Which synthesis are ribosomes important to?
What are microvilli? (Short definition)
Microvilli are finger-like projections of the epithelial cell that increase it's surface area to allow for more efficient absorption.
What elements do lipids contain?
Carbon, hydrogen and oxygen
Are lipids soluble or insoluble in water?
What solvents are lipids soluble in?
Organic solvents like alcohols and acetone.
What are the three main groups of lipids?
Triglycerides (fats and oils), phospholipids and waxes
What is the main role of lipids?
They form the plasma membrane (phospholipids contribute to the flexibility and the transfer of lipid soluble substances across them).
What are the roles of lipids? (5)
Lipids act as an energy source. How much energy do they provide?
When oxidised lipids provide more than twice the energy as the same mass of carbohydrate.
Why can lipids contribute to waterproofing?
They are insoluble in water. Plants have waxy cuticles to conserve water and mammals produce oily secretion from the sebaceous glands in the skin.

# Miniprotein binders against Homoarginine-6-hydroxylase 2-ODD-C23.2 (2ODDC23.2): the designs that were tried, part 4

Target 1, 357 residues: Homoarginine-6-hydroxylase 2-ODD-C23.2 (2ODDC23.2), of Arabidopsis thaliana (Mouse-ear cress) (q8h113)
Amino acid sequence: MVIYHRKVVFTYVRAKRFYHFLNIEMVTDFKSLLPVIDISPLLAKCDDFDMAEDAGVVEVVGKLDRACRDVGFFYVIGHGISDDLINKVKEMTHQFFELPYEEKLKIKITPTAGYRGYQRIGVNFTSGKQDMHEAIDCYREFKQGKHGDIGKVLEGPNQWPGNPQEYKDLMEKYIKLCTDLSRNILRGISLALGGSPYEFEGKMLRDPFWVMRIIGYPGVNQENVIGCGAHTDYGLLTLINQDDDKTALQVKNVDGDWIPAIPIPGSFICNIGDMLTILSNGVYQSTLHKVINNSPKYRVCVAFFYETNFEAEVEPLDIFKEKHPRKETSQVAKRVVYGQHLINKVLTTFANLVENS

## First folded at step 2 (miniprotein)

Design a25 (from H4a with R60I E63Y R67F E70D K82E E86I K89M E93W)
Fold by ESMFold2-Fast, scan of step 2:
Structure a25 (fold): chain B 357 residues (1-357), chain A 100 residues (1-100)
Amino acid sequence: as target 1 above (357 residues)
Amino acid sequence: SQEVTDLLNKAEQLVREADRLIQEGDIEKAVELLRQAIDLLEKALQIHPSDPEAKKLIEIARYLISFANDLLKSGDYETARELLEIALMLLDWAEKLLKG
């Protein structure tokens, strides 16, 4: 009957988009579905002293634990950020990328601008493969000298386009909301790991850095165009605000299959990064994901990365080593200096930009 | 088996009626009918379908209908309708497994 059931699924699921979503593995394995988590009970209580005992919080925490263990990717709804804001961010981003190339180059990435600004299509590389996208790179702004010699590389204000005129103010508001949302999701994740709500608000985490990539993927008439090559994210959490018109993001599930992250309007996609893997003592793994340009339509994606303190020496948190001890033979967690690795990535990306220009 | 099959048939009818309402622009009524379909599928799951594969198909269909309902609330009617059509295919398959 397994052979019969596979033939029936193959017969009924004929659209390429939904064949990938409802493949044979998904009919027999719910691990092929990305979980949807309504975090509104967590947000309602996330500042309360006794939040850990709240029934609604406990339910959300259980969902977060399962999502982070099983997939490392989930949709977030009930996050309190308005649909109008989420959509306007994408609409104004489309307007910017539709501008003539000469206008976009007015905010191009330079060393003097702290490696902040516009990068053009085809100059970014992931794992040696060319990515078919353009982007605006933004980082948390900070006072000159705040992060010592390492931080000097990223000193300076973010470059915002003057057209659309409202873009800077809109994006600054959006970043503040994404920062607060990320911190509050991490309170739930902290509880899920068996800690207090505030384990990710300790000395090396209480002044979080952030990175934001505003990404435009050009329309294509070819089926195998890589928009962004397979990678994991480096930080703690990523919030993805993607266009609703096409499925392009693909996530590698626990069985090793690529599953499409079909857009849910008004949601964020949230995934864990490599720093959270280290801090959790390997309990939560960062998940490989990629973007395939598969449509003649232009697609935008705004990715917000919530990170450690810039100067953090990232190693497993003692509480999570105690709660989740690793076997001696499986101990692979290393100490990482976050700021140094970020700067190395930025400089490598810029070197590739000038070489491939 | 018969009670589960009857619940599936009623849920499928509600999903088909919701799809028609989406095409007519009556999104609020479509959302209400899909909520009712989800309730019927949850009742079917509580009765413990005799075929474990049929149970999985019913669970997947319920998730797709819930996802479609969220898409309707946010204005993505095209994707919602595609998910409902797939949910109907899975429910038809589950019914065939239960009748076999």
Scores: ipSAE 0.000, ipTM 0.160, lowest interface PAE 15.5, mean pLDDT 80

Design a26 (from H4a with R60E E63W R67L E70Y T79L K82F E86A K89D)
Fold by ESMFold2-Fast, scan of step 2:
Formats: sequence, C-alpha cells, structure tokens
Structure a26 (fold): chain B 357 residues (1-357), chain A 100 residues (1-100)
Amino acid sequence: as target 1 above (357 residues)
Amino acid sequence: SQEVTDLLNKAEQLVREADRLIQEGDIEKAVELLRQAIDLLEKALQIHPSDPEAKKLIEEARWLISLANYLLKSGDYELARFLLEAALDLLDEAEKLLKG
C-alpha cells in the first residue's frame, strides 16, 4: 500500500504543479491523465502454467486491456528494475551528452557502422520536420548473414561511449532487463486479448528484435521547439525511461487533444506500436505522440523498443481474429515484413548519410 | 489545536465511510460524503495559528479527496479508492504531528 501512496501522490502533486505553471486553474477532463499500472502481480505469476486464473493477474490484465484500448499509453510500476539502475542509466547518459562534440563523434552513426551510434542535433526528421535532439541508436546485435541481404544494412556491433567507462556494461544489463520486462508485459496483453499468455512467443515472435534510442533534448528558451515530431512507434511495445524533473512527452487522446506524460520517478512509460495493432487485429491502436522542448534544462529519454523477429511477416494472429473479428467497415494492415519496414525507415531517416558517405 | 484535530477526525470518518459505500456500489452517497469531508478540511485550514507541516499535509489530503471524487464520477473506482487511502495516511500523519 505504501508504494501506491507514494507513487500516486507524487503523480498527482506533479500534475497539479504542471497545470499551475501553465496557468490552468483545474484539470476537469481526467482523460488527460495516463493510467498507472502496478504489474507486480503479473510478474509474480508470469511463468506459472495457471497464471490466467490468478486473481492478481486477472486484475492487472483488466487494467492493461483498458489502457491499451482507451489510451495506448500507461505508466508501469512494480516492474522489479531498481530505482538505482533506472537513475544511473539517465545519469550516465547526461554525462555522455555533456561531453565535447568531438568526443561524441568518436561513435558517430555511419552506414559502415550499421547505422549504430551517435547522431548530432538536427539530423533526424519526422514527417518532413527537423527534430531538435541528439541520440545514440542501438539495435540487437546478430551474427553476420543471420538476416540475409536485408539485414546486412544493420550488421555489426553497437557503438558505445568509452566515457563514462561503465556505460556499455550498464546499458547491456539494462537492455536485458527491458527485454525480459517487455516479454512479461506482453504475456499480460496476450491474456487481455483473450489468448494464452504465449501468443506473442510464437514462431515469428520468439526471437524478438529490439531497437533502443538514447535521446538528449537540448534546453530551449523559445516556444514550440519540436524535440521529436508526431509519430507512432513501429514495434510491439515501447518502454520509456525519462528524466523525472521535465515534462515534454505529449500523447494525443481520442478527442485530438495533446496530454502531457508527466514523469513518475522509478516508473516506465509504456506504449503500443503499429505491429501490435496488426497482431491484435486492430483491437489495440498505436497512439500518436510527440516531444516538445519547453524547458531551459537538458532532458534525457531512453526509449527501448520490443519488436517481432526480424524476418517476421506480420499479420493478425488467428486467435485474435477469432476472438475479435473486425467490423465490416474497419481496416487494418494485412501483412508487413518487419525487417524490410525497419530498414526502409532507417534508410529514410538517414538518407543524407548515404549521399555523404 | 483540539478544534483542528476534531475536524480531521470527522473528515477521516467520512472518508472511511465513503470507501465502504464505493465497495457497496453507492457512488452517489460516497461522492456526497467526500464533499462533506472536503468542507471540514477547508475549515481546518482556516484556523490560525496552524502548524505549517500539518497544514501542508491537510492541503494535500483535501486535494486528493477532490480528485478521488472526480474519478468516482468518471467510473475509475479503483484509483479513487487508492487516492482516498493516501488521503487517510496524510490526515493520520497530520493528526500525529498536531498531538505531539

How do lipids function in insulation?
Fats are slow conductors of heat and help to retain body heat.
How does fat protect?
Delicate organs like such as the kidneys are surrounded by fat for protection.
What state is fat in at 10-20 degrees?
What state is oil in at 10-20 degrees?
What are triglycerides made up of?
Three fatty acids and a glycerol
Each fatty acid forms a bond with glycerol in what reaction?
What is the process called where you split up a triglyceride?
Where do the differences in properties of different fats and oils come from?
The different fatty acids. (The glycerol molecule is the same in all triglycerides)
How many fatty acids are there and chat group do they all have in common?